Rats to the rescue

An innovative approach to clearing landmines in Cambodia
George Nickels ©
George Nickels ©
George Nickels ©
George Nickels ©
APOPO has developed an innovative approach of using African giant pouched rats, nicknamed “HeroRATs” to detect landmines using their extraordinary sense of smell.
Too light to actually set off a landmine, the rats are much faster in detecting the mines than conventional methods using metal detectors.
jti foundation allocation
CHF 150,204
timeline
2015 - 2016
implementing partner
APOPO

Although Cambodia’s long civil war drew to a close in the 1990s, it remains one of the most mine-affected countries in the world. Today nearly 200 square kilometers of its land area is still contaminated by landmines and Explosive Remnants of War (ERW).

These pose major humanitarian and economic challenges to the local population. In addition to causing deaths and injuries, mines and ERW contribute to food insecurity by limiting access to potentially rich agricultural land, while the cost of rural development projects is increased where land first needs to be declared free of landmines.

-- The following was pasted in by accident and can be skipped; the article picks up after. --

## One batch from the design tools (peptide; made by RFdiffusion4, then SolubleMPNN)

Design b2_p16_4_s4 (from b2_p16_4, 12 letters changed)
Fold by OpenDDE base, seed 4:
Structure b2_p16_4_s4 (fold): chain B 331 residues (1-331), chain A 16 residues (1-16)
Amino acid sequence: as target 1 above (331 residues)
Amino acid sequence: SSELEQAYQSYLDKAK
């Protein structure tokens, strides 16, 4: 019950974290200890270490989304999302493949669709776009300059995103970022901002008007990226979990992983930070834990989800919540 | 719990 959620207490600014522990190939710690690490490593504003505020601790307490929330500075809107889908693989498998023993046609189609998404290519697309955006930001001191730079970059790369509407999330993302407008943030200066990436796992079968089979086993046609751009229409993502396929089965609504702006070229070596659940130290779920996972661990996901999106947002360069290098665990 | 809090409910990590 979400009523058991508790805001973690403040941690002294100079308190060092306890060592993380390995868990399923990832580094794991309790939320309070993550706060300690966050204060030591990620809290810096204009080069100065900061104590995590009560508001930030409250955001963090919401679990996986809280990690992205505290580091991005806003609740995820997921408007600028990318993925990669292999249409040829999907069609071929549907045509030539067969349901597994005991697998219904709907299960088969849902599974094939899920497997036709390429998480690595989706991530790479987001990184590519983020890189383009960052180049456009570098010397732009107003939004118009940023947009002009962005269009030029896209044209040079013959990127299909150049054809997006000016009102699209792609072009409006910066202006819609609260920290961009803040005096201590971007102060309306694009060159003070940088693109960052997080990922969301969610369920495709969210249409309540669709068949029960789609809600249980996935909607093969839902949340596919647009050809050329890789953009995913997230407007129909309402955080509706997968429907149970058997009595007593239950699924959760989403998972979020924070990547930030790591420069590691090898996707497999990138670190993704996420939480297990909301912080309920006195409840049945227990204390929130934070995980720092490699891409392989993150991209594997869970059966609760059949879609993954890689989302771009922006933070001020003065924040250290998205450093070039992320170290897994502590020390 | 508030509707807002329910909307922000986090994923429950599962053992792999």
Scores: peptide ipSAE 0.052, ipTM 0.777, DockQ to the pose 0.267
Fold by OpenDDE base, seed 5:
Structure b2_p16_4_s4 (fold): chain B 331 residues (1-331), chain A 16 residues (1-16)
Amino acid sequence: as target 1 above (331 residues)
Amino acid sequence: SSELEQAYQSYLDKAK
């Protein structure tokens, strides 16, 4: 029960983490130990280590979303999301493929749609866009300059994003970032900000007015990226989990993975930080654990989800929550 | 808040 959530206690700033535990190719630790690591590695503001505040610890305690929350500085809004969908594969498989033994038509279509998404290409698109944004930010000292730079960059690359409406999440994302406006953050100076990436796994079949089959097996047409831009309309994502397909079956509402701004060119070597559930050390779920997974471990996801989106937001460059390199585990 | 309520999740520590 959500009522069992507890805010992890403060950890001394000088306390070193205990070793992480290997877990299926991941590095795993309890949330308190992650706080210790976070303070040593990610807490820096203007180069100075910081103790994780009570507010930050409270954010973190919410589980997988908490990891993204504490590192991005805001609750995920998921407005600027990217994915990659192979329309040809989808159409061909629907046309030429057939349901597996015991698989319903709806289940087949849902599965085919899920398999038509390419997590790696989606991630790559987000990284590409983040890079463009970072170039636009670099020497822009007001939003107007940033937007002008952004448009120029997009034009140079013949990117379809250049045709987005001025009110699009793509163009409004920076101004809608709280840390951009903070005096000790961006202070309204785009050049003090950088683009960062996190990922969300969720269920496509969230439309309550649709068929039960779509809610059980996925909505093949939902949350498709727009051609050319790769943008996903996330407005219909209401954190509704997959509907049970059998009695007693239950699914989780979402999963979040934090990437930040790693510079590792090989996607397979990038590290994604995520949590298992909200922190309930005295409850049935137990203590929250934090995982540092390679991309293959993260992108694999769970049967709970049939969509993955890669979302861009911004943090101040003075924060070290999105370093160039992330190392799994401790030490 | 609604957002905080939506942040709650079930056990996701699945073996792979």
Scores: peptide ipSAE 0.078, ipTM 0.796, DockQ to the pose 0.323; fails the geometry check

Working with its national partner, the Cambodian Mine Action Centre (CMAC), APOPO’s project will train 12 local rat handlers who will work towards an internationally set accreditation test. Once the test has been passed, the HeroRATs will be deployed to support existing APOPO/CMAC demining teams who are clearing landmines in 42 poor, mine-affected villages in the Cambodian provinces of Odder Meanchey and Siem Reap.

As a result, it is anticipated that nearly 1,000 people will benefit  as they restore their land to agricultural production. A further 11,600 should benefit indirectly from the demining of public areas and rural roads.

Mine clearance is recognized by the government of Cambodia as key to achieving effective poverty reduction in rural areas, and this project will help contribute to the country’s overall development goals. The project is also aligned with Cambodia’s commitment under the Ottawa Treaty to eliminate all landmines from the country by 2020.

 APOPO is a Belgian Non-Governmental Organization (NGO) with operational headquarters in Tanzania. It was originally established in 1998 in response to the global landmine problem – and specifically to address the slow pace and high cost of mine clearance.

Over time, APOPO’s mission has grown to cover the training of rats for a variety of humanitarian ends. In addition to mine clearance, it trains rats for tuberculosis screening and Remote Scent Tracing research.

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